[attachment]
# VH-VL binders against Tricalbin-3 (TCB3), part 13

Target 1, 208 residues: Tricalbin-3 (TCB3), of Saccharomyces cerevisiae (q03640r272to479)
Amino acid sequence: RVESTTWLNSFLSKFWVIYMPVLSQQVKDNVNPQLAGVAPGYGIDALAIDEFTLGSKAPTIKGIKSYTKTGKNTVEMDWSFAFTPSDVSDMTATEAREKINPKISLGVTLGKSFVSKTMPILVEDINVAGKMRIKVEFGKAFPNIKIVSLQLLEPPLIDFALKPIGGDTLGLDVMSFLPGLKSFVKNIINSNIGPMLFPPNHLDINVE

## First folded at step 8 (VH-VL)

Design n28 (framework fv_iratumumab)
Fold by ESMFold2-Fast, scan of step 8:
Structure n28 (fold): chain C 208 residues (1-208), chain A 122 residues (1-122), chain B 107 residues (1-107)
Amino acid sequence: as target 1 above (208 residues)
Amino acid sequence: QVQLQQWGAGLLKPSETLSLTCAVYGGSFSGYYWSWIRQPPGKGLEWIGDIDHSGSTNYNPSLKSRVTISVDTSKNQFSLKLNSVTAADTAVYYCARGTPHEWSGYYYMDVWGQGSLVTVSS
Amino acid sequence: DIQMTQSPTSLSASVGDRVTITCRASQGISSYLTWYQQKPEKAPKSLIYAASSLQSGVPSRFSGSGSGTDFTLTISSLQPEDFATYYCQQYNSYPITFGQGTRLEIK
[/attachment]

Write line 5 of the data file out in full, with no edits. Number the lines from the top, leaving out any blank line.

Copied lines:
Design n28 (framework fv_iratumumab)